The Authority’s objective is to support the County and the municipalities and other entities within the County, providing financial and management assistance. The Authority strives to improve the quality of life for the residents of
What is the MCIA?
If you live or work in Middlesex County, you come in contact with the Middlesex County Improvement Authority every day, even though you may not realize it.
The Middlesex County Board of Chosen Freeholders created the MCIA in 1990 to serve as a catalyst for a wide variety of programs designed to improve the quality of life in our municipalities and throughout the County.
Today, the MCIA operates the County recycling program, runs four public golf courses in East Brunswick, Plainsboro and Piscataway and manages Roosevelt Care Center. In 2008, the Capital Equipment and Improvement Program was created to finance both equipment and capital improvements, and this program is now offered annually.
Through its bonding authority, the MCIA finances major infrastructure improvements, like the Raritan Center overpass in Edison, and the construction of large County facilities, like the Youth Detention Center in North Brunswick. Thanks to the Countys strong bond rating, the MCIA obtains this financing at very low interest rates, which means that these important projects can be undertaken without increasing County taxes.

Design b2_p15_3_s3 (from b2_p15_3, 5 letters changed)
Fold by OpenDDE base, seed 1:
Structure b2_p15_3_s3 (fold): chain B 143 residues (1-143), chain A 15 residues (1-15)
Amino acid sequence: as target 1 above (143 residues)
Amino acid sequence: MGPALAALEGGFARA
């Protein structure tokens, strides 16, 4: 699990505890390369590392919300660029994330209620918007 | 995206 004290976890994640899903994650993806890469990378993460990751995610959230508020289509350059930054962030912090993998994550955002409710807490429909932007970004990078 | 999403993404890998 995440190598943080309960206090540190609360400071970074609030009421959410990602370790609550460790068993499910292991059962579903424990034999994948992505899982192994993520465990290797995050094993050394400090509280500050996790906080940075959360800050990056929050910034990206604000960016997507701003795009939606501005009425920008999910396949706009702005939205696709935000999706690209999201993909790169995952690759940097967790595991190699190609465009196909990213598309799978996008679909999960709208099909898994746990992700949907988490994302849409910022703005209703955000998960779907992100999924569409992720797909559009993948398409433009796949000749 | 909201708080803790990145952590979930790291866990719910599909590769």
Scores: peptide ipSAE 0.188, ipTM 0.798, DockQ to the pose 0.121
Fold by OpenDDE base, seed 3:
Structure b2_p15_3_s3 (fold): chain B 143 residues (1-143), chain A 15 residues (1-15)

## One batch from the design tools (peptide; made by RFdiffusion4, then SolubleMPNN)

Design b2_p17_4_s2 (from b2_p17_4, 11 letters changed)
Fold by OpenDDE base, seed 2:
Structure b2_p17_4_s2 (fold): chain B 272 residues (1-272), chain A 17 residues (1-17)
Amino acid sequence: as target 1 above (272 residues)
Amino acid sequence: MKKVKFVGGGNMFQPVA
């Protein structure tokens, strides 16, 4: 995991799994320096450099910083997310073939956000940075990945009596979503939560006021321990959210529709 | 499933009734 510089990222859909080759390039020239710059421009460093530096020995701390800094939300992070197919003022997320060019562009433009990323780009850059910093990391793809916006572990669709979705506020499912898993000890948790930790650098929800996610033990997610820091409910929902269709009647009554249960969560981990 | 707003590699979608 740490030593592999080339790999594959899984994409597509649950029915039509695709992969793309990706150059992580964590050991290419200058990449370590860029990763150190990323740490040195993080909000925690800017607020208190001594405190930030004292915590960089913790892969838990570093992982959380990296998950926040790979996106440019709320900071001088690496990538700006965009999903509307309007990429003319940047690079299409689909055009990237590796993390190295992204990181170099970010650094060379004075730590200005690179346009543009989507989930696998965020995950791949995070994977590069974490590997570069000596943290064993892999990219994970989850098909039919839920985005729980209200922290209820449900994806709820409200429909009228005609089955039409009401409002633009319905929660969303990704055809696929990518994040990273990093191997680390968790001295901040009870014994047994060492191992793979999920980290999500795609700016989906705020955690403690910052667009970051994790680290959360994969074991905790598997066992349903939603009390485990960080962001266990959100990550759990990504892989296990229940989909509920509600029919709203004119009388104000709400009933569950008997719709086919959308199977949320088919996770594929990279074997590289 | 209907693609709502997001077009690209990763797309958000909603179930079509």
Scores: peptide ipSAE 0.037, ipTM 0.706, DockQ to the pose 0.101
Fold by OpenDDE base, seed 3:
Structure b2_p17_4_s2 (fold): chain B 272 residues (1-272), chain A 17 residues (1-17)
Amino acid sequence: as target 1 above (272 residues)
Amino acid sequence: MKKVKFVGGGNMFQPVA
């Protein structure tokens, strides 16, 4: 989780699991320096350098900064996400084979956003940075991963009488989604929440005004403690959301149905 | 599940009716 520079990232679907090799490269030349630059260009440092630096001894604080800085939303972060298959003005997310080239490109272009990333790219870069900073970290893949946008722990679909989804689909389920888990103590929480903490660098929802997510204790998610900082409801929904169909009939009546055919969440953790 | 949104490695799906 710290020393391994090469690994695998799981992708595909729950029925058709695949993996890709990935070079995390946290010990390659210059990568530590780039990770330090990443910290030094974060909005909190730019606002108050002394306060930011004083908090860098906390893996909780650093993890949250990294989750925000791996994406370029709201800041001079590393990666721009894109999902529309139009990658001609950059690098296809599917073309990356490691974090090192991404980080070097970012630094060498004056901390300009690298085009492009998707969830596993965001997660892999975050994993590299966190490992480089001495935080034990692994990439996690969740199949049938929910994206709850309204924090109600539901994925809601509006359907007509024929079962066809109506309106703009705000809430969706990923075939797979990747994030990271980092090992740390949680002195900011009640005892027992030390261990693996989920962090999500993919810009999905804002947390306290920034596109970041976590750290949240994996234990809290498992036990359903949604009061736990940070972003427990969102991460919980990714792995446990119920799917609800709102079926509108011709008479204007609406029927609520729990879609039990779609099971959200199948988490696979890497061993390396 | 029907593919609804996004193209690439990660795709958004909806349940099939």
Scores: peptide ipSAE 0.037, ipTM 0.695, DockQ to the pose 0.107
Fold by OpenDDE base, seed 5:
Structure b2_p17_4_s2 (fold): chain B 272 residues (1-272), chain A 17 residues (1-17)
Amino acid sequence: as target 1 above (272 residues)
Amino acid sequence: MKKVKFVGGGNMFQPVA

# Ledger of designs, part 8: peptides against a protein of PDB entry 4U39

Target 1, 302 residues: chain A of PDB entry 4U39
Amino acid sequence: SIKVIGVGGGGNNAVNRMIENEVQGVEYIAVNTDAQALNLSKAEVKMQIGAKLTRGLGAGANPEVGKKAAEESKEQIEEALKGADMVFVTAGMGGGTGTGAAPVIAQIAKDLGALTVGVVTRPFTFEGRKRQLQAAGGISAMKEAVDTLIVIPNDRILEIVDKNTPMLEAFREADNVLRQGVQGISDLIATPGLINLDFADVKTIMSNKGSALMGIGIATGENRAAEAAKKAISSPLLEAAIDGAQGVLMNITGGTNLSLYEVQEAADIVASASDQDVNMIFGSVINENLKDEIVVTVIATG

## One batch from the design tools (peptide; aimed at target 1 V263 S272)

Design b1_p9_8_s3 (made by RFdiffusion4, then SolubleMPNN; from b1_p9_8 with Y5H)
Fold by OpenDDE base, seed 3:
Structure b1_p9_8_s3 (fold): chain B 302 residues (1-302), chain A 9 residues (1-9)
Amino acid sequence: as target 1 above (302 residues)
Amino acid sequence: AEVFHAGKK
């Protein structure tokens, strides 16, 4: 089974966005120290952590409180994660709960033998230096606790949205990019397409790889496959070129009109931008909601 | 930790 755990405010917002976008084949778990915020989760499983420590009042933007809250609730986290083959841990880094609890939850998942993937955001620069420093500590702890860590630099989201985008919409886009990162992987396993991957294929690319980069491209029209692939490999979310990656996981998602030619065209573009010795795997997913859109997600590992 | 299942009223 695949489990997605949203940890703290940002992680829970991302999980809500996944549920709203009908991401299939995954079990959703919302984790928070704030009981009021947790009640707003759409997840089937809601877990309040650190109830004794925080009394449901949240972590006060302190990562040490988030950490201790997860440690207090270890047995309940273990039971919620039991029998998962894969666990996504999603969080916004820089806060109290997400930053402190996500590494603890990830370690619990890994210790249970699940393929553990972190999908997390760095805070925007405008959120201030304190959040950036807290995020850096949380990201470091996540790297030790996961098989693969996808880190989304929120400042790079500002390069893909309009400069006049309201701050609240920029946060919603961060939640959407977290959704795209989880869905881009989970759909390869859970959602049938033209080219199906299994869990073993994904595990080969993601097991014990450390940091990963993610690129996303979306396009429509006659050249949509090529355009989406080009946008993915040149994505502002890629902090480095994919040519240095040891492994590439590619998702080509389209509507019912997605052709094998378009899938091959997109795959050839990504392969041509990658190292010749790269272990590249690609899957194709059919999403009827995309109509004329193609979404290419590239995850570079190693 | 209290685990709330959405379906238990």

We finance equipment and capital improvements for municipalities, saving local taxpayers millions of dollars in interest rates. This helps Middlesex County cities and towns buy equipment like police cars, ambulances, computers and dump trucks and launch their own improvement initiatives at a much lower cost.
We perform technical reviews and legal negotiations for the Middlesex County Open Space Trust Fund, which purchases property needed to protect our endangered woodlands and wetlands and increase the size of our parks and recreation areas. Since the fund was established in 1995, more than 7,700 acres of land have been saved from development.
We also remediate and redevelop property, particularly older, abandoned industrial sites along the riverfront. This creates desirable new locations for businesses, and provides new parks and waterfront recreation access for people.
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